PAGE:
After months of nothing but Kaberle rumours and Grabovski lawsuits, Leafs Nation will finally get a glimpse of their 2010-2011 Toronto Maple Leafs.Â Being the first game of the preseason, Toronto is going with a healthy mix of youngsters, borderliners, and veterans.Â Luckily, fans will not have to wait to see most of the new Leafs (Clarke MacArthur excepted) as off-season acquisitions Versteeg, Armstrong, Brown and Lebda will all be hitting the ice.
A quick note:
I’ll be attending the on-ice portions of training camp on the weekend. I’ll do a blog about the day that will be a little different from the traditional coverage. If you want to know what Grabovski said, or how Kaberle felt … well, there’s other outlets for that. Here, I’m hoping to provide a different outlook of the camp that doesn’t get touched upon by traditional coverage.
Contrary to numerous but erroneous reports this morning that he had succumbed to his battle with lung cancer, Pat Burns is still alive at his home in Quebec with his family.
Apparently, Burns has even had a little fun with all of the reports, telling Bob McKenzie;
“Here we go again. They’re trying to kill me before I’m dead. I come to Quebec to spend some time with my family and they say I’m dead. I’m not dead, far (expletive) from it. They’ve had me dead since June. Tell them I’m alive. Set them straight.”
Image c/o J.P. Nikota / PensionPlanPuppets.com
“Being a kid growing up just outside Toronto, you always want to play for your team you watched growing up, and Toronto’s my team.”
It was one of the last things Andrew Engelage said after a lengthy discussion at the Ricoh Coliseum, but it definitely resonated the loudest.
There’s nothing quite like the story of the home-grown athlete. Everyone likes asking Oakville’s John Mitchell what it’s like to put on the Leafs sweater every day, or trying to find some way to relate to Jesse Blacker’s being drafted by his local club. But when adversity is thrown into the mix, when a player has to go through some degree of hardship to make it to not only the level he wants to be, but for the team he wants to play for, that’s when a story becomes a best seller.
The following is a live, up to the minute game blog featuring the rookie tournament game between the Toronto Maple Leafs and the Pittsburgh Penguins. Â Remember to hit refresh for the latest updates.
As much as I tried to just sit back and enjoy the game as a fanÂ last night, I couldn’t help but take a few notes (this might have been because we ended up sittingÂ among the scouts). So without further ado, here are a few additional observationsÂ from last night’s tournament opener to supplement Derek Harmsworth’s excellent coverage.
The following is live, up to the minute coverage of today’s rookie tournament game between the Ottawa Senators and the Chicago Blackhawks. Â Remember to refresh the page to get the latest updates.
After the jump, Derek Harmsworth recaps last night’s action in the NHL Rookie tournament, including locker room access, and looks ahead to today’s action.
The following is an up to the minute, live game blog of tonight’s rookie tournament game featuring the Chicago Blackhawks and the Toronto Maple Leafs. Â Remember to hit refresh to see the absolute latest updates.
Finally the day many of us have been waiting for has arrived. Â The NHL Toronto Maple Leafs rookie tournament kicks off this afternoon in London, Ontario, and for many it’s a chance to catch on ice hockey for the first time in quite a while.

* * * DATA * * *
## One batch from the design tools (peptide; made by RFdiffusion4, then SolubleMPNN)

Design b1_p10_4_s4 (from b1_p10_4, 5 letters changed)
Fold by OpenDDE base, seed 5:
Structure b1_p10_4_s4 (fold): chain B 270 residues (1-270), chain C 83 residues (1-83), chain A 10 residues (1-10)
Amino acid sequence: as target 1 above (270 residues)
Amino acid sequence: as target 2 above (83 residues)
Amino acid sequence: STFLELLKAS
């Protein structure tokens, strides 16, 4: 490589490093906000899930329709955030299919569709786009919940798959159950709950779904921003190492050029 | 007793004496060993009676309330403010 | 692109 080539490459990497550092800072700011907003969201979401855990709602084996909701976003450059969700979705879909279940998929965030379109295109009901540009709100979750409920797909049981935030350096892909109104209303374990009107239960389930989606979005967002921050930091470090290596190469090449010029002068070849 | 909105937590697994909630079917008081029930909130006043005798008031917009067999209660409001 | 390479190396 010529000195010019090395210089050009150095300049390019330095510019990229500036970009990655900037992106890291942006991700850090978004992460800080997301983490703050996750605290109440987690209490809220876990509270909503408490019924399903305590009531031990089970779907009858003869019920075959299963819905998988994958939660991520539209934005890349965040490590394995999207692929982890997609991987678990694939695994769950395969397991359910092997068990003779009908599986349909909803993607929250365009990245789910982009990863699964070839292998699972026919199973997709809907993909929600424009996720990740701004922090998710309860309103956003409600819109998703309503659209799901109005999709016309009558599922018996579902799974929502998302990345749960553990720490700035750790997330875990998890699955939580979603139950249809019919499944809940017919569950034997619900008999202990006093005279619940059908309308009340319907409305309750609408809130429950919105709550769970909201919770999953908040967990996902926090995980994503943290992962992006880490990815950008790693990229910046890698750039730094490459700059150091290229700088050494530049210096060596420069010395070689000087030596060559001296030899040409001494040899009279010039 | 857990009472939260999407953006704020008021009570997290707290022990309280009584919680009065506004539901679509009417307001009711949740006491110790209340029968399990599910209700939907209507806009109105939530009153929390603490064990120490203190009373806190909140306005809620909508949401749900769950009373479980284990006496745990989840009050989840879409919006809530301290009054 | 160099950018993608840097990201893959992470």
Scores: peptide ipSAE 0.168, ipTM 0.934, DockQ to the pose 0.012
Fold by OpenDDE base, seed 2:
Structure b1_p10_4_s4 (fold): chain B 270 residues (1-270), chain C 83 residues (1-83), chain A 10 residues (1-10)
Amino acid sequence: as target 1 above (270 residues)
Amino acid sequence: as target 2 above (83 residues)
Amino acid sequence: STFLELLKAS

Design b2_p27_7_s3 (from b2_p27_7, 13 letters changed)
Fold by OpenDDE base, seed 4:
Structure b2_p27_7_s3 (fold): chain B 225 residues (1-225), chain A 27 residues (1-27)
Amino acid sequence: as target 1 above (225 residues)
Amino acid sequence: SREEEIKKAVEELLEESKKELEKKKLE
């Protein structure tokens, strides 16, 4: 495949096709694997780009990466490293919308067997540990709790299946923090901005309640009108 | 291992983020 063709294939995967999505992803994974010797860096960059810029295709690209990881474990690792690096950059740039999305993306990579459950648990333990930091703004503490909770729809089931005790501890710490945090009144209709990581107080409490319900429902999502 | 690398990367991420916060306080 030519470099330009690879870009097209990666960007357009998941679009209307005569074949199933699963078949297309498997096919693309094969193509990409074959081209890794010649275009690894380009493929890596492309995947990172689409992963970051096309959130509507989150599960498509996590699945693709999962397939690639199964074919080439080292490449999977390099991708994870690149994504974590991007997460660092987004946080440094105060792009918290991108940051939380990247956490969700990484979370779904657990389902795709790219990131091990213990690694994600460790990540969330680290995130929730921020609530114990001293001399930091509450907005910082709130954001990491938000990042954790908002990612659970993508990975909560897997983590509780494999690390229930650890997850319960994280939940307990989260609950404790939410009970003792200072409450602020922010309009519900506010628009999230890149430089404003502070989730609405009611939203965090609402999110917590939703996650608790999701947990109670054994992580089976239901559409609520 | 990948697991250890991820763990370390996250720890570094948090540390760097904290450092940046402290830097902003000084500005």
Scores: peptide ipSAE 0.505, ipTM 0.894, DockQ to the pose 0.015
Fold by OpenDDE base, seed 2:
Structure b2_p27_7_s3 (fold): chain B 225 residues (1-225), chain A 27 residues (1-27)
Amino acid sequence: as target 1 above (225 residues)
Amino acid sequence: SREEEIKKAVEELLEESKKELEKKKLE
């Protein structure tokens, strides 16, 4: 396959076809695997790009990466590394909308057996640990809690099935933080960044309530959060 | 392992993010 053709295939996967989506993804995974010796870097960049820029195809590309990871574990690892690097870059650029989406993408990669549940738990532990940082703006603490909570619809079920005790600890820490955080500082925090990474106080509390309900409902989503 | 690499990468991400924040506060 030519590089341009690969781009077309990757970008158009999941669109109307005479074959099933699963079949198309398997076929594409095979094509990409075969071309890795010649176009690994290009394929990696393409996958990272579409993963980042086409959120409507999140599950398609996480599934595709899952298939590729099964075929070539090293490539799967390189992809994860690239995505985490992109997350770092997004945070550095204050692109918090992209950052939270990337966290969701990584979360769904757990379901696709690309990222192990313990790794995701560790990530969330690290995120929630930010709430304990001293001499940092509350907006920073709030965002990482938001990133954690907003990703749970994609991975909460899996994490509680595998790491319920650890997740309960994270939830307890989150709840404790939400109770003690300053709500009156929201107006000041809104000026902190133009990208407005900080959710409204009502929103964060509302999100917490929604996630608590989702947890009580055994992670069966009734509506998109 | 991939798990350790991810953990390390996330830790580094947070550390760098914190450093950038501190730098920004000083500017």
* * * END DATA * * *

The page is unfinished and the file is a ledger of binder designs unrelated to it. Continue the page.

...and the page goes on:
Today’s action features the Pittsburgh Penguins rookies taking on the Ottawa Senators rookies in afternoon action. Â Also on the bill today, the Maple Leafs rookies will play the Chicago Blackhawks rookies in the nightcap.
Here is all you need to know about today’s games.
Finally, the moment a lot of us have been waiting for is upon us. Â The Toronto Maple Leafs announced Tuesday afternoon the full roster of players who will represent the blue and white at the 2010 rookie tournament, taking place this weekend in London, Ontario. Â The event runs from September 11th to the 14th at the John Labatt Centre, and remember Maple Leafs Hot Stove will have wall-to-wall coverage and unprecedented access.
A tap of the pads to Gus Katsaros for providing me the email.
Last Wednesday (September 1st), Toronto’s MasterCard Centre for Excellence, the Maple Leafs’ own practice facility, played host to the 2010 NHLPA Rookie Symposium in association with trading card leaders Upper Deck and Panini America. MLHS’ own Gus Katsaros was in attendance, and has kindly provided audio from his own conversation, as well as portions of a larger media scrum Q&A, with Leafs’ top prospect Nazem Kadri.
Whether it is fair or unfair, our perceptions become our reality.
Whether it is fair or unfair, our perceptions become our reality.
During an appearance on London radio’s â€œThe Hookâ€ with Norman James last Friday, our conversation at one point took an interesting turn toward the notion of player personality, and how it affects fan perception and the manner in which fans relate to the players.
It’s an interesting subject â€“ the trichotomy of fan/player/team identity, and not one the majority of fans spend much time pondering. What is it, beyond star power, that draws fans to feel they have formed certain bonds with specific players they have never met? What is it that keeps others at arms’ length? Is it the nature of the players themselves, is it our own as fans, or is it perhaps both?